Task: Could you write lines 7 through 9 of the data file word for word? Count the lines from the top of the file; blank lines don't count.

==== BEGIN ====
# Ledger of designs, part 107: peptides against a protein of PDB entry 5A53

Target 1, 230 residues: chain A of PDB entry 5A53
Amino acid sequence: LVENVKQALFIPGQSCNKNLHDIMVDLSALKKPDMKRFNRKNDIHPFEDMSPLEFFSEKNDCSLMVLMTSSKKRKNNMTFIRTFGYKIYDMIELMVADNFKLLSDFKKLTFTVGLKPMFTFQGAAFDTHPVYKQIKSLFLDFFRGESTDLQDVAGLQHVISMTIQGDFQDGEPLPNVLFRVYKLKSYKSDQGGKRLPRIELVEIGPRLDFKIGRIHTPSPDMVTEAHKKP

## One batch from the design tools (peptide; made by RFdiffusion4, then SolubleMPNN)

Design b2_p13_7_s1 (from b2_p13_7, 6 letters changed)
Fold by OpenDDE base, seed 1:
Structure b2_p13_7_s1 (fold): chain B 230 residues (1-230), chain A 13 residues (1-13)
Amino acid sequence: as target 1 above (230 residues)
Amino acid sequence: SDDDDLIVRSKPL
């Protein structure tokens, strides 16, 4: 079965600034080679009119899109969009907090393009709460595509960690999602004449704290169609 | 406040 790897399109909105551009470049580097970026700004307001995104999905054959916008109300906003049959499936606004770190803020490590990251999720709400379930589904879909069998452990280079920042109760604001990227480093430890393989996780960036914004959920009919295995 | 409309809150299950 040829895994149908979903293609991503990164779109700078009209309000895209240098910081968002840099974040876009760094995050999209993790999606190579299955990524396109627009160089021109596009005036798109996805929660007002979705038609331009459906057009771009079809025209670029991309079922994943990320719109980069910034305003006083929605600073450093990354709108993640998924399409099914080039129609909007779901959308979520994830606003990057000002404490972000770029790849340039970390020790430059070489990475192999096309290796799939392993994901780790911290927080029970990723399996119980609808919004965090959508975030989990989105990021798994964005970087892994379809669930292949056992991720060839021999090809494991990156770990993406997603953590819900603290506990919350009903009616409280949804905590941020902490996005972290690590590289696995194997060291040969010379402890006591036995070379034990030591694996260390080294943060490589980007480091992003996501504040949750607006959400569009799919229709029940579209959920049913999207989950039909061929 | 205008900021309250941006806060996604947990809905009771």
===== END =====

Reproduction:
Structure b2_p13_7_s1 (fold): chain B 230 residues (1-230), chain A 13 residues (1-13)
Amino acid sequence: as target 1 above (230 residues)
Amino acid sequence: SDDDDLIVRSKPL